nean, have reached frequencies of approximately lations affected in tropical regions (Fig. 2B and
5%. Although there are at least seven deletional 2C) and in developing policies for the diagnosis
forms of +-thalassemia, as shown in Figure 2A, and management of -thalassemia on the basis
the 3.7 variants are the most common. Frequen- of characteristics of the local population. A pre-
cies of 70% and up to 90% have been reported in cise quantification of the populations at risk for
Melanesia5 and in parts of Nepal,7 respectively. -thalassemia syndromes at the national, re-
The mechanisms by which such frequencies close gional, and global levels is necessary to define
to fixation have been reached require further in- current and future resources required to provide
vestigation.31,32 In addition to studies that have accurate prenatal diagnosis of -thalassemia
revealed negative epistasis between +-thalas variants, emergency management of pregnancies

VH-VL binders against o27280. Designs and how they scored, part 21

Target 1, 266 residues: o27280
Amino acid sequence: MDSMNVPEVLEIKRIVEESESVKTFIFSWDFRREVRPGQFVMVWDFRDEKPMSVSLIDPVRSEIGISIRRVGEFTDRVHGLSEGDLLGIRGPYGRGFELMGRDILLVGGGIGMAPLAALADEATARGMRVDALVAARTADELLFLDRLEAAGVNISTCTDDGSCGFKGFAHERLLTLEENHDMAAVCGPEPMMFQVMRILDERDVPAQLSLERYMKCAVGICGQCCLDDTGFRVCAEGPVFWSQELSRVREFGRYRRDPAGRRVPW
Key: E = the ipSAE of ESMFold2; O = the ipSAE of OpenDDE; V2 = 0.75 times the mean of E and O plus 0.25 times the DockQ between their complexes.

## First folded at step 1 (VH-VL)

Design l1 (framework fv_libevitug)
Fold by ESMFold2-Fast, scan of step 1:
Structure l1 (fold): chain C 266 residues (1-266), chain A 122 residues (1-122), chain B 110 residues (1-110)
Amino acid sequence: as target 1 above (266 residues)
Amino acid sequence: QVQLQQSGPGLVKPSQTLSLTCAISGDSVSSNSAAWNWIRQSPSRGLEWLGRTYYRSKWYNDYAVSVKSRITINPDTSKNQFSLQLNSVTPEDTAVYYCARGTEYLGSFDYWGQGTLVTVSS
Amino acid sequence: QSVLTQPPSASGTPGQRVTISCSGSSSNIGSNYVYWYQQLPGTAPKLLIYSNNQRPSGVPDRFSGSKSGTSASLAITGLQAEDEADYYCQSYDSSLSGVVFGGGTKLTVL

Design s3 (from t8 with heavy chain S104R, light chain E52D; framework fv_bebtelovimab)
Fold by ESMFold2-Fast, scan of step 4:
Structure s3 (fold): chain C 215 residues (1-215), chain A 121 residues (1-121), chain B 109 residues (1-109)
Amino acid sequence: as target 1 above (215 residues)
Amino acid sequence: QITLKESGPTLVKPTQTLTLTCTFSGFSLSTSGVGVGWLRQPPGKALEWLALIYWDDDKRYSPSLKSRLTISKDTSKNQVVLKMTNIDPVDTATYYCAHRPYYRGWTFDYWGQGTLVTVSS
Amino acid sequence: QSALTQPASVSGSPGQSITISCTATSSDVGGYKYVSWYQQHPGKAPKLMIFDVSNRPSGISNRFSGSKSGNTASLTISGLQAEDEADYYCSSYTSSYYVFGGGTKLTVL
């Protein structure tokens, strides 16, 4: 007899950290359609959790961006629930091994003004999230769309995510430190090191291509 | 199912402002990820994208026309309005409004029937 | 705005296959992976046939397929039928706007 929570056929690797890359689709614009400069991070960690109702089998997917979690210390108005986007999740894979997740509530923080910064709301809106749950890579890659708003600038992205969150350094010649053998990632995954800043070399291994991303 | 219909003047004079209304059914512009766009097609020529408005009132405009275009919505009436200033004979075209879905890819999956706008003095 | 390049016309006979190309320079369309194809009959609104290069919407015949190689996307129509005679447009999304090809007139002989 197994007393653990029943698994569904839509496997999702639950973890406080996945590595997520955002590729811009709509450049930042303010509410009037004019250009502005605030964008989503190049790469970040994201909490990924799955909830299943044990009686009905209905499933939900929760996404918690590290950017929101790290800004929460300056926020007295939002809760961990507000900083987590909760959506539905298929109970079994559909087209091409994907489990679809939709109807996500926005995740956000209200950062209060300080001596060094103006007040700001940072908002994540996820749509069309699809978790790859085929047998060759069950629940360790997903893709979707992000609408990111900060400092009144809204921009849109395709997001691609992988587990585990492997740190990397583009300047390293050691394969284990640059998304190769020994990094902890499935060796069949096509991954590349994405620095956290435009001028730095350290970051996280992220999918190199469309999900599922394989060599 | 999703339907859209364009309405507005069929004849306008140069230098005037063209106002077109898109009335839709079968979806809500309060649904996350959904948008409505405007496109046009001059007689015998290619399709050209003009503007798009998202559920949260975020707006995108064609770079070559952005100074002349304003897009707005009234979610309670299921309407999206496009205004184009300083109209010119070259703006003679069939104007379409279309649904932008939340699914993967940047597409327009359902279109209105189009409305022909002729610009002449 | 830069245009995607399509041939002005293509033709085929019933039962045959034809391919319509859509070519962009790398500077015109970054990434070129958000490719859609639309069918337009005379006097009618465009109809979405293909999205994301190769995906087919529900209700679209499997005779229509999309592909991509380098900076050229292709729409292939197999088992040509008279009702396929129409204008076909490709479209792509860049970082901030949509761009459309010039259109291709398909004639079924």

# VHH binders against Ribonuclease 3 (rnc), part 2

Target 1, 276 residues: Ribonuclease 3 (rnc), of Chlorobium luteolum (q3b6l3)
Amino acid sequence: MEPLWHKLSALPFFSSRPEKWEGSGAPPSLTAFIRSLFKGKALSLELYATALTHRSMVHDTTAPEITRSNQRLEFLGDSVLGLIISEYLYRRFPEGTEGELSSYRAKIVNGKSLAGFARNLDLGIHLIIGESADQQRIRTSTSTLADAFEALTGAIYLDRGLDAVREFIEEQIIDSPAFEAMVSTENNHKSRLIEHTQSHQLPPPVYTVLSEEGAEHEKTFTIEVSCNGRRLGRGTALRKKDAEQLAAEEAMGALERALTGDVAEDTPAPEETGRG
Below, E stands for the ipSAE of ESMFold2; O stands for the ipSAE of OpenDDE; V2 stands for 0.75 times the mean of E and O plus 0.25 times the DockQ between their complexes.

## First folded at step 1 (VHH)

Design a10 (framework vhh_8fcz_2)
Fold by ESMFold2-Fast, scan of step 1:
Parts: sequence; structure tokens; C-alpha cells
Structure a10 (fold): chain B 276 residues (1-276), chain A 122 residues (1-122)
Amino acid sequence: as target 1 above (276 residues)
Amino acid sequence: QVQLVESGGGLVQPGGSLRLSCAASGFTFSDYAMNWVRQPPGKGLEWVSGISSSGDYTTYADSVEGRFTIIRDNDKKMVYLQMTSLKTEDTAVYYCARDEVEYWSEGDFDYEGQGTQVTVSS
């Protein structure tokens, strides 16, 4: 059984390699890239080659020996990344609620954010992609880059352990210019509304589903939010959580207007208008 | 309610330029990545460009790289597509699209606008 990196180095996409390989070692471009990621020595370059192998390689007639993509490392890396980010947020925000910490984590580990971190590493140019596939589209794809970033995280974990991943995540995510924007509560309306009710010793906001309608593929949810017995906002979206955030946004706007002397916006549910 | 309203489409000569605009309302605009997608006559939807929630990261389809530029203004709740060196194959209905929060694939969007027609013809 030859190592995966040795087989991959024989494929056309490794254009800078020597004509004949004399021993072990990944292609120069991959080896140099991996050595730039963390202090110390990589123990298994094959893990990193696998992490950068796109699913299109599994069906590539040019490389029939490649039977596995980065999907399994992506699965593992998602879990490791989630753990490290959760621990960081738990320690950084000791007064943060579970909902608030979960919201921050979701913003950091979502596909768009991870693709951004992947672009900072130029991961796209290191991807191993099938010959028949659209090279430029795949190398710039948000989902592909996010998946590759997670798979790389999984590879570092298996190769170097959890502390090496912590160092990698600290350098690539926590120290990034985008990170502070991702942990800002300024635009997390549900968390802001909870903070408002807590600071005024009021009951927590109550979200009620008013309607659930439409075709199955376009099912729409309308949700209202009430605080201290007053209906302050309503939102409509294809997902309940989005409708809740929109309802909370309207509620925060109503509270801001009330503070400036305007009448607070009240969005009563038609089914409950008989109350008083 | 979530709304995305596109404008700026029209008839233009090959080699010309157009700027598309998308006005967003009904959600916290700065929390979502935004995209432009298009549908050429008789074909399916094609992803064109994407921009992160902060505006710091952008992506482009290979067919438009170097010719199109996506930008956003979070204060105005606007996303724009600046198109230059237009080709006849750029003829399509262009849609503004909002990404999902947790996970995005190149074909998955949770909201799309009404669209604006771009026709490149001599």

semia and the sickle cell trait, resulting in a re- involving hemoglobin Barts hydrops fetalis and
duced level of malaria protection when the two associated maternal complications, and long-
are coinherited,24 mathematical models have sug- term management of HbH disease.
gested that the frequency of +-thalassemia
might be constrained by the presence of the sick- SCR EENING
le cell gene in Africa and the Mediterranean.33,34
In conjunction with large-scale global popu- The primary objectives of thalassemia screening
lation movements in recent decades, -thalas programs are to determine the frequency of the
semia has spread to many other parts of the different genetic variants observed in the com-
world, including northern Europe and North munities and to identify and inform couples who
America. This phenomenon is best illustrated by are at risk, particularly for severe forms of the
the implementation in 1998 of a universal screen- disease occurring in areas of high frequency.